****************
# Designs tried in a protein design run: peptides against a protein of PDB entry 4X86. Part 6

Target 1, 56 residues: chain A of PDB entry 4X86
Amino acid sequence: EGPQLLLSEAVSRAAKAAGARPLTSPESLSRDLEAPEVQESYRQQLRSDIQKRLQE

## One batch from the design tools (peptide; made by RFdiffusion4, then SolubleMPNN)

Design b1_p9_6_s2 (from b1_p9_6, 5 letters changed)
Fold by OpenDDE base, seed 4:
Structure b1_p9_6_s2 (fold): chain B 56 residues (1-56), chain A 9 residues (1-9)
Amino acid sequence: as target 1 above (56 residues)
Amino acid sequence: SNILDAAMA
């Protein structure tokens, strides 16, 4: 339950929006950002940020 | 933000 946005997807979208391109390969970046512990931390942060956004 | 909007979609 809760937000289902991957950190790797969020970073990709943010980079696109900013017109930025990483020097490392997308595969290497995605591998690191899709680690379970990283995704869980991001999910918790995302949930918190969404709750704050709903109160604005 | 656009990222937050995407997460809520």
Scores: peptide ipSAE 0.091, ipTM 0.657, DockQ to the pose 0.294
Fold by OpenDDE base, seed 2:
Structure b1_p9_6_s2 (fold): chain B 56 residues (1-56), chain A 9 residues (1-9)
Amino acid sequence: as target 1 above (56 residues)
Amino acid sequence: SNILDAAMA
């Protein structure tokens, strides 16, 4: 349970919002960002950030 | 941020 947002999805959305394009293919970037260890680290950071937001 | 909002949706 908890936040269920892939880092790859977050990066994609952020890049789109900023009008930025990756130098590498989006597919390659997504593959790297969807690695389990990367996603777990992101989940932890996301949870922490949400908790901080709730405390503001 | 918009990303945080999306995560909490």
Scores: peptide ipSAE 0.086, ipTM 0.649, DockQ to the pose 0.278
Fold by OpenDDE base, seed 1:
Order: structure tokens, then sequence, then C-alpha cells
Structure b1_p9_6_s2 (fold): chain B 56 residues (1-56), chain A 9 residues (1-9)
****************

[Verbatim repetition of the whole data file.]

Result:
# Designs tried in a protein design run: peptides against a protein of PDB entry 4X86. Part 6

Target 1, 56 residues: chain A of PDB entry 4X86
Amino acid sequence: EGPQLLLSEAVSRAAKAAGARPLTSPESLSRDLEAPEVQESYRQQLRSDIQKRLQE

## One batch from the design tools (peptide; made by RFdiffusion4, then SolubleMPNN)

Design b1_p9_6_s2 (from b1_p9_6, 5 letters changed)
Fold by OpenDDE base, seed 4:
Structure b1_p9_6_s2 (fold): chain B 56 residues (1-56), chain A 9 residues (1-9)
Amino acid sequence: as target 1 above (56 residues)
Amino acid sequence: SNILDAAMA
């Protein structure tokens, strides 16, 4: 339950929006950002940020 | 933000 946005997807979208391109390969970046512990931390942060956004 | 909007979609 809760937000289902991957950190790797969020970073990709943010980079696109900013017109930025990483020097490392997308595969290497995605591998690191899709680690379970990283995704869980991001999910918790995302949930918190969404709750704050709903109160604005 | 656009990222937050995407997460809520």
Scores: peptide ipSAE 0.091, ipTM 0.657, DockQ to the pose 0.294
Fold by OpenDDE base, seed 2:
Structure b1_p9_6_s2 (fold): chain B 56 residues (1-56), chain A 9 residues (1-9)
Amino acid sequence: as target 1 above (56 residues)
Amino acid sequence: SNILDAAMA
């Protein structure tokens, strides 16, 4: 349970919002960002950030 | 941020 947002999805959305394009293919970037260890680290950071937001 | 909002949706 908890936040269920892939880092790859977050990066994609952020890049789109900023009008930025990756130098590498989006597919390659997504593959790297969807690695389990990367996603777990992101989940932890996301949870922490949400908790901080709730405390503001 | 918009990303945080999306995560909490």
Scores: peptide ipSAE 0.086, ipTM 0.649, DockQ to the pose 0.278
Fold by OpenDDE base, seed 1:
Order: structure tokens, then sequence, then C-alpha cells
Structure b1_p9_6_s2 (fold): chain B 56 residues (1-56), chain A 9 residues (1-9)